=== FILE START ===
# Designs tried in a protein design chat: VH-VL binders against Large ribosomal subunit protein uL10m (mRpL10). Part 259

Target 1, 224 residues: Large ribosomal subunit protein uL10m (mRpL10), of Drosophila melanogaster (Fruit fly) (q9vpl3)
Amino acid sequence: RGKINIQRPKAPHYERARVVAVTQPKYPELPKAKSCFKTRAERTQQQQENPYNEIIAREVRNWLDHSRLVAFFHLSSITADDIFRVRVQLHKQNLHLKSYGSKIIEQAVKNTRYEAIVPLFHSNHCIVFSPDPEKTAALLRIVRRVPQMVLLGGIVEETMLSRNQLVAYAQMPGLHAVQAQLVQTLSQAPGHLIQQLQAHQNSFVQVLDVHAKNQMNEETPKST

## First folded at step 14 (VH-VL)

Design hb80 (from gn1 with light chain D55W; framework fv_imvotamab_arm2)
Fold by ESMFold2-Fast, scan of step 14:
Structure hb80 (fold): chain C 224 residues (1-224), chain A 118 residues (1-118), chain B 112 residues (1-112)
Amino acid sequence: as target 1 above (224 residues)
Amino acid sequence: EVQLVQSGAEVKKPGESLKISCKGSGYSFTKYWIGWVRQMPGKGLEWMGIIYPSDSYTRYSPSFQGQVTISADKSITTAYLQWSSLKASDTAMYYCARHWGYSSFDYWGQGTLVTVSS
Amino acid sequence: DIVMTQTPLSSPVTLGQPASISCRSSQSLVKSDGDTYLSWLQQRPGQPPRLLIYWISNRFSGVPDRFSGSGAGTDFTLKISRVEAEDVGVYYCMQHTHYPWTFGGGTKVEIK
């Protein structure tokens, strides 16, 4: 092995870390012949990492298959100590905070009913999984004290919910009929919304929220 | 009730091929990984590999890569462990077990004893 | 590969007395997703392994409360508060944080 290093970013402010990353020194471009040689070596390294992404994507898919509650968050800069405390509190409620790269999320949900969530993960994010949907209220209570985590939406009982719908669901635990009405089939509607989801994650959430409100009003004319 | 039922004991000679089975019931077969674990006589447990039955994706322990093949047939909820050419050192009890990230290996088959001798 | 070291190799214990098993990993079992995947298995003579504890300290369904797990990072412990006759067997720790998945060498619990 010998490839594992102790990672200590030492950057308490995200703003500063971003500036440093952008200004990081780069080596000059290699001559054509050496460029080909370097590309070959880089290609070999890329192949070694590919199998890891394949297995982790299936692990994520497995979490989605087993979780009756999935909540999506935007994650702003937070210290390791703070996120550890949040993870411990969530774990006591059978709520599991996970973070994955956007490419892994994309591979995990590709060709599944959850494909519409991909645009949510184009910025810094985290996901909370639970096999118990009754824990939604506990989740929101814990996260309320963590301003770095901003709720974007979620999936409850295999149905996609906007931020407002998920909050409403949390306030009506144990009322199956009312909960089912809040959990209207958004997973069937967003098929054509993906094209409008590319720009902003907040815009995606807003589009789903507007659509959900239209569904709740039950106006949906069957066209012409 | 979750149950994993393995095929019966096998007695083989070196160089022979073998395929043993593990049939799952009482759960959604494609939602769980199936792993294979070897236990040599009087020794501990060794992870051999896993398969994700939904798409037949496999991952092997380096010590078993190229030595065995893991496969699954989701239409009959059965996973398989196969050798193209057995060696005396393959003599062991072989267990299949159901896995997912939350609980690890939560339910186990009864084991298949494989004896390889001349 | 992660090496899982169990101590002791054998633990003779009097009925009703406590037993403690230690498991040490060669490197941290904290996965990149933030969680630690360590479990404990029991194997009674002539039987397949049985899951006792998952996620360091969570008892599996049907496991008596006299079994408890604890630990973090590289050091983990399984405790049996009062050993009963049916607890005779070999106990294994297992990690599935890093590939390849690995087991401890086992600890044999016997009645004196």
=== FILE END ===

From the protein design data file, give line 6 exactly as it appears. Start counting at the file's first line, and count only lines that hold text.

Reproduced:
Fold by ESMFold2-Fast, scan of step 14: